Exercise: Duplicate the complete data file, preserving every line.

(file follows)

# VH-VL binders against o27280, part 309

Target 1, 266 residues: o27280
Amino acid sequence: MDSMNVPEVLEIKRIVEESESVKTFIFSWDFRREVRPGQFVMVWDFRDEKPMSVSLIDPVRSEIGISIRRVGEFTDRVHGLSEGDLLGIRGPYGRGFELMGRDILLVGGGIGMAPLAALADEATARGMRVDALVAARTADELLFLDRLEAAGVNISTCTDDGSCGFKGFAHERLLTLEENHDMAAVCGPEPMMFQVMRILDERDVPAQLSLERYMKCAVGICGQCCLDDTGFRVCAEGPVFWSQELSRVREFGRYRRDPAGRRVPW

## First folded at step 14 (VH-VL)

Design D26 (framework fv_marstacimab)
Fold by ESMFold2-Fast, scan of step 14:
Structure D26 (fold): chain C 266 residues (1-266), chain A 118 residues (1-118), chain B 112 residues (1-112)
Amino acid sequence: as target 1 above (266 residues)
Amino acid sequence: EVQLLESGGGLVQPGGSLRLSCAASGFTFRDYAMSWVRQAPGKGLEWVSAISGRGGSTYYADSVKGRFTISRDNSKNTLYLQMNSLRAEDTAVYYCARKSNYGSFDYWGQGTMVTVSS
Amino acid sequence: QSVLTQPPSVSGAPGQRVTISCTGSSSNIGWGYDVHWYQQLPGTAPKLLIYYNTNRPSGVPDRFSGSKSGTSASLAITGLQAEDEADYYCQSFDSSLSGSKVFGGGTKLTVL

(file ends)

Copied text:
# VH-VL binders against o27280, part 309

Target 1, 266 residues: o27280
Amino acid sequence: MDSMNVPEVLEIKRIVEESESVKTFIFSWDFRREVRPGQFVMVWDFRDEKPMSVSLIDPVRSEIGISIRRVGEFTDRVHGLSEGDLLGIRGPYGRGFELMGRDILLVGGGIGMAPLAALADEATARGMRVDALVAARTADELLFLDRLEAAGVNISTCTDDGSCGFKGFAHERLLTLEENHDMAAVCGPEPMMFQVMRILDERDVPAQLSLERYMKCAVGICGQCCLDDTGFRVCAEGPVFWSQELSRVREFGRYRRDPAGRRVPW

## First folded at step 14 (VH-VL)

Design D26 (framework fv_marstacimab)
Fold by ESMFold2-Fast, scan of step 14:
Structure D26 (fold): chain C 266 residues (1-266), chain A 118 residues (1-118), chain B 112 residues (1-112)
Amino acid sequence: as target 1 above (266 residues)
Amino acid sequence: EVQLLESGGGLVQPGGSLRLSCAASGFTFRDYAMSWVRQAPGKGLEWVSAISGRGGSTYYADSVKGRFTISRDNSKNTLYLQMNSLRAEDTAVYYCARKSNYGSFDYWGQGTMVTVSS
Amino acid sequence: QSVLTQPPSVSGAPGQRVTISCTGSSSNIGWGYDVHWYQQLPGTAPKLLIYYNTNRPSGVPDRFSGSKSGTSASLAITGLQAEDEADYYCQSFDSSLSGSKVFGGGTKLTVL